Six and 1/2 years for 1000 plants? 6 1/2 years is the average sentence for felony marijuana possession in Alabama. Felony possession means being caught twice with any amount of marijuana. A roach in your ashtray 20 years ago and a seed or stem in your carpet today equals 6 1/2 years.

Six Afghans killed in second attack in two days

KANDAHAR, Afghanistan -- Gunmen shot and killed six Afghans in an ambush on a major highway in the country's troubled south Thursday, the second fatal attack in two days on employees of a U.S.-funded anti-drugs project, officials said.

The company managing the project said it was withdrawing employees from southern Afghanistan, according to the U.S. State Department.

The victims were transporting the body of one of five victims in the earlier assault to the capital, Kabul, for a funeral when militants stopped their vehicle and shot everyone in the head, said Naik Mohammed, a doctor in the town of Qalat where the bodies were taken.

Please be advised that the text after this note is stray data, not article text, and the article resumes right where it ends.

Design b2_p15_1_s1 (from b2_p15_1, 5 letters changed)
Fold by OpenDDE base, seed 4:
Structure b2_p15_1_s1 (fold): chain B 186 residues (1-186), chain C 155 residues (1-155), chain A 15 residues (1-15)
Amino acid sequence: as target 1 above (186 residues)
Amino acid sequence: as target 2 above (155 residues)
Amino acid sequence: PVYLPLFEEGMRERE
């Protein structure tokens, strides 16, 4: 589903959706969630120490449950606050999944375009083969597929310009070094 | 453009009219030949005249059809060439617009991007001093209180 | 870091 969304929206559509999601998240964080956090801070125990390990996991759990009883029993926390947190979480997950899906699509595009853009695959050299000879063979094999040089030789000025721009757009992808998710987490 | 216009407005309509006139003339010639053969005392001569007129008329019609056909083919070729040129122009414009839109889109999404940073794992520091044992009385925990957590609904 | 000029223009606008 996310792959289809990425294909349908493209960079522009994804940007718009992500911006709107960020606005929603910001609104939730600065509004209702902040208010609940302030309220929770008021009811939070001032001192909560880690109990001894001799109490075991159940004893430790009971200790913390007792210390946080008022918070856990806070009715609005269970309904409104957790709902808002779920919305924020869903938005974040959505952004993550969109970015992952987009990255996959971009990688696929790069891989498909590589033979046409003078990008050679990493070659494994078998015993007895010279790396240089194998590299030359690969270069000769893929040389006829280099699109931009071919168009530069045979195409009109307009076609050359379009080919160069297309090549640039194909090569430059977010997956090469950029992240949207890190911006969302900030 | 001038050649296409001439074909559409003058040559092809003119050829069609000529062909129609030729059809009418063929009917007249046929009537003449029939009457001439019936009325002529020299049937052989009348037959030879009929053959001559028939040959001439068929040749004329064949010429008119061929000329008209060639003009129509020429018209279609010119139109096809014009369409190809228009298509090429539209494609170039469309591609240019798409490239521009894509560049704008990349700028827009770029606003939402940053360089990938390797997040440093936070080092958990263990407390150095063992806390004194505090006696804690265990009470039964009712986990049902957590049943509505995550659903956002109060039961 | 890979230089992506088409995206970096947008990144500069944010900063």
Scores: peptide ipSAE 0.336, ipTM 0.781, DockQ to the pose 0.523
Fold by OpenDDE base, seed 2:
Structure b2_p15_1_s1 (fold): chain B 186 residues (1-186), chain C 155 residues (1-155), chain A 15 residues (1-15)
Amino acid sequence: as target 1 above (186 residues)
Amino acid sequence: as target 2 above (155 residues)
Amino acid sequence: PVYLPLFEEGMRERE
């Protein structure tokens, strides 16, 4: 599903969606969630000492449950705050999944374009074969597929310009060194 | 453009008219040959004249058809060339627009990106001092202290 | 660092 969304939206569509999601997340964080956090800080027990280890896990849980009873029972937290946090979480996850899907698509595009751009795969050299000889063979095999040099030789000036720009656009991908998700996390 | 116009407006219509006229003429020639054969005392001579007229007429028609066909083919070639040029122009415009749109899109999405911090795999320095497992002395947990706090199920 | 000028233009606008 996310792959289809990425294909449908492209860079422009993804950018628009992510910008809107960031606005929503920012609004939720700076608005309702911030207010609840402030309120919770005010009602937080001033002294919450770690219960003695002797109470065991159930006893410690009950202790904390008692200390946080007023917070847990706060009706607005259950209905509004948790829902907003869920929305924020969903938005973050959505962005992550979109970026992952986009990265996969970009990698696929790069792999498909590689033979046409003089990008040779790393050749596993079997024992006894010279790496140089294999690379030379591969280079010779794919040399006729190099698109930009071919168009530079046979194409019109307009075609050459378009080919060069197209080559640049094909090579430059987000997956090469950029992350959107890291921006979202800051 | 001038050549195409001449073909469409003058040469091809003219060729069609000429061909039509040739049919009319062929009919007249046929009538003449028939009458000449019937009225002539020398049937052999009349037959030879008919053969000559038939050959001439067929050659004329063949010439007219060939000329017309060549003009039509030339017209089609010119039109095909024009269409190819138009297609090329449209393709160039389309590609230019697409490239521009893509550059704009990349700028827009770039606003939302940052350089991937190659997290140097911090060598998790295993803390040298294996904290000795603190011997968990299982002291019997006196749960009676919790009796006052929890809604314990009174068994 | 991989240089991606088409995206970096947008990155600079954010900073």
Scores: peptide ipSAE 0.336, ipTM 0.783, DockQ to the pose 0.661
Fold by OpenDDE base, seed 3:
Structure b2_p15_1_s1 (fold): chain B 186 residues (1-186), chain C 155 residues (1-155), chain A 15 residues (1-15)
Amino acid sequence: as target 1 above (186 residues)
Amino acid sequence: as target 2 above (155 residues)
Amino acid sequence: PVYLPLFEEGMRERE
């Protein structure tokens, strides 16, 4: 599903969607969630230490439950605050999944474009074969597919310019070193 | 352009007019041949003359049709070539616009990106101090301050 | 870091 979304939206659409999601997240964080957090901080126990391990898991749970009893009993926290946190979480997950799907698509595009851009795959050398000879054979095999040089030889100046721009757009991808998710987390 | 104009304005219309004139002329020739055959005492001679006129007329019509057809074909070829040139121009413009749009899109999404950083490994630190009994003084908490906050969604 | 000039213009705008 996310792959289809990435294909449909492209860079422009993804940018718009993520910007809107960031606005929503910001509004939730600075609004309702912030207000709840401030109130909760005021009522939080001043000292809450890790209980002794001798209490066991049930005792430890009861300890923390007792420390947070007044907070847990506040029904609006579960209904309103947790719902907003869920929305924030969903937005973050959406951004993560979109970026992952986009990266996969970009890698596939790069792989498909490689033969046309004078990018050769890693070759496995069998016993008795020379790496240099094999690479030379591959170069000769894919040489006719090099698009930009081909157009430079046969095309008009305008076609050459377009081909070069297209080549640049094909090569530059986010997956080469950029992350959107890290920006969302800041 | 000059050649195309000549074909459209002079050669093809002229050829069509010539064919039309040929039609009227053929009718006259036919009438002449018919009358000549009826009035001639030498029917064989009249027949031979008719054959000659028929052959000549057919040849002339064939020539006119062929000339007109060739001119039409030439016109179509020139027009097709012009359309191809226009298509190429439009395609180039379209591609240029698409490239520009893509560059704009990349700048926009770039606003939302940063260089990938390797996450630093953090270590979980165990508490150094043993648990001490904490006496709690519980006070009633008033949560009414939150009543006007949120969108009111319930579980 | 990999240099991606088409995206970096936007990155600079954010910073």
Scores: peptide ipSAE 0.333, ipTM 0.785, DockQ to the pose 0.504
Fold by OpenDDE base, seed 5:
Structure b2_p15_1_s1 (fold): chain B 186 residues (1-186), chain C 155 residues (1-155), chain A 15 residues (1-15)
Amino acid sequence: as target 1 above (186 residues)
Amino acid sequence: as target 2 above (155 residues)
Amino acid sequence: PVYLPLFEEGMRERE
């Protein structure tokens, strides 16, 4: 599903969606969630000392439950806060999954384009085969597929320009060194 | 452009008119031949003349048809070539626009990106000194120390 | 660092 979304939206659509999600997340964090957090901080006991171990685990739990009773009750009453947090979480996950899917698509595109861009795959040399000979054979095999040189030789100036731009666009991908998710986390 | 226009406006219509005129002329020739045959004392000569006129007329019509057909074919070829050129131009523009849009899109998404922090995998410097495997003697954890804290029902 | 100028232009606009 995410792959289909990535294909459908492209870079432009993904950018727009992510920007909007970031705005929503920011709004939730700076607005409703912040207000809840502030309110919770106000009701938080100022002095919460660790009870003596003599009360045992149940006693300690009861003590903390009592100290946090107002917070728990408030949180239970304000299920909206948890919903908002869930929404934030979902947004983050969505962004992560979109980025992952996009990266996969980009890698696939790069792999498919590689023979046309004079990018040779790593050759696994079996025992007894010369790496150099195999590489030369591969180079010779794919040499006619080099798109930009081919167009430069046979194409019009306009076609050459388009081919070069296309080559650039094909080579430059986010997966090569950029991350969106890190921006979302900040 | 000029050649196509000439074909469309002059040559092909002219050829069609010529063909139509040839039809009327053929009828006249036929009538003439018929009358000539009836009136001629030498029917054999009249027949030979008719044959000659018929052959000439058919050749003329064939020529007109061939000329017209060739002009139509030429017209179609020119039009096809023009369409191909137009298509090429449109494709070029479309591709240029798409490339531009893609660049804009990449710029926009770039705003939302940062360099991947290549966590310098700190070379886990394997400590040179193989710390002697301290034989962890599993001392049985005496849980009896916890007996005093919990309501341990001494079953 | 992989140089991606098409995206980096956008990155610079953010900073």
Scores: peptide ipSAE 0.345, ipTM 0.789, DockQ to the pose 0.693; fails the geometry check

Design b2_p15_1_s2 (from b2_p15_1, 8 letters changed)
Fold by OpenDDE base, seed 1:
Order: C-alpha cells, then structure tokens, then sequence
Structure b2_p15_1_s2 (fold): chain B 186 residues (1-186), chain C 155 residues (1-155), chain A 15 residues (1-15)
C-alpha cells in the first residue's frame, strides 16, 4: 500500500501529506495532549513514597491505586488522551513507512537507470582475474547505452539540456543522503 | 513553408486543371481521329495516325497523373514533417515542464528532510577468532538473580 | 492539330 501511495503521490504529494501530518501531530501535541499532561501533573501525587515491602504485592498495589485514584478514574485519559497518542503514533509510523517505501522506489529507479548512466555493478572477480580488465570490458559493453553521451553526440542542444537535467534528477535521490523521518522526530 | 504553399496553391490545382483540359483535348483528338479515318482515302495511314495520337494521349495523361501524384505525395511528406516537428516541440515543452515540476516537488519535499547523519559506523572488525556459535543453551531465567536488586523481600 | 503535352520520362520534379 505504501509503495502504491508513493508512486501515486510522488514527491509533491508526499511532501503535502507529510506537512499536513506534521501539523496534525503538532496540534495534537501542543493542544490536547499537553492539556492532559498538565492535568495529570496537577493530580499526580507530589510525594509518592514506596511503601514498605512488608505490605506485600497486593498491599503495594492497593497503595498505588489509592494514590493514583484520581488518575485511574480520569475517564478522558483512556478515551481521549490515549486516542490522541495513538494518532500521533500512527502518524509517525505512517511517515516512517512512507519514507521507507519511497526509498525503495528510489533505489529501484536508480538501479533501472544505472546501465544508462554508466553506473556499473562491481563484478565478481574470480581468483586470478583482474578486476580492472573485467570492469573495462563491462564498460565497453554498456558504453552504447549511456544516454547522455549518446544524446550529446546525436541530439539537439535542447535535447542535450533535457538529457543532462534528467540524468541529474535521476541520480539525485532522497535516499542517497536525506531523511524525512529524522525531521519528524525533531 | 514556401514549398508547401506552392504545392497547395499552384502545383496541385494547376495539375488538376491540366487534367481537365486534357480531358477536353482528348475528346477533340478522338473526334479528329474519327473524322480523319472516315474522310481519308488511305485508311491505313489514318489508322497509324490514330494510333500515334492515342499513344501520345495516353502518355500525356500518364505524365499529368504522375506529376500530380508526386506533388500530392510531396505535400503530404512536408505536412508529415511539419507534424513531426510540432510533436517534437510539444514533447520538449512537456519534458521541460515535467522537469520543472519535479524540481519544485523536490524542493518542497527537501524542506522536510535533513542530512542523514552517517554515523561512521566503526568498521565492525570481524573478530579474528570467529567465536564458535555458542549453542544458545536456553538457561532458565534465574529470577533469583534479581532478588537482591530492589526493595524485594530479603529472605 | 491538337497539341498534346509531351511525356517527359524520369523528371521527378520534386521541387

The killings are the latest spasm of violence in a region prey to drug traffickers and insurgents. The assaults, along with the kidnapping of an Italian aid worker this week in Kabul, have raised fears that tactics used in Iraq may be copied here.

Also in the country's south, two U.S. soldiers were slightly wounded when a bomb exploded near their vehicle, the U.S. military said.

Two of the Afghans killed in Thursday's attack and all five killed Wednesday were believed to be employees of Chemonics International Inc., a Washington-based consulting firm. Two others killed Thursday were relatives of one of Wednesday's victims, and the remaining two were drivers.

Don Henry Ford on NPR

Don Henry Ford: A Smuggler's Story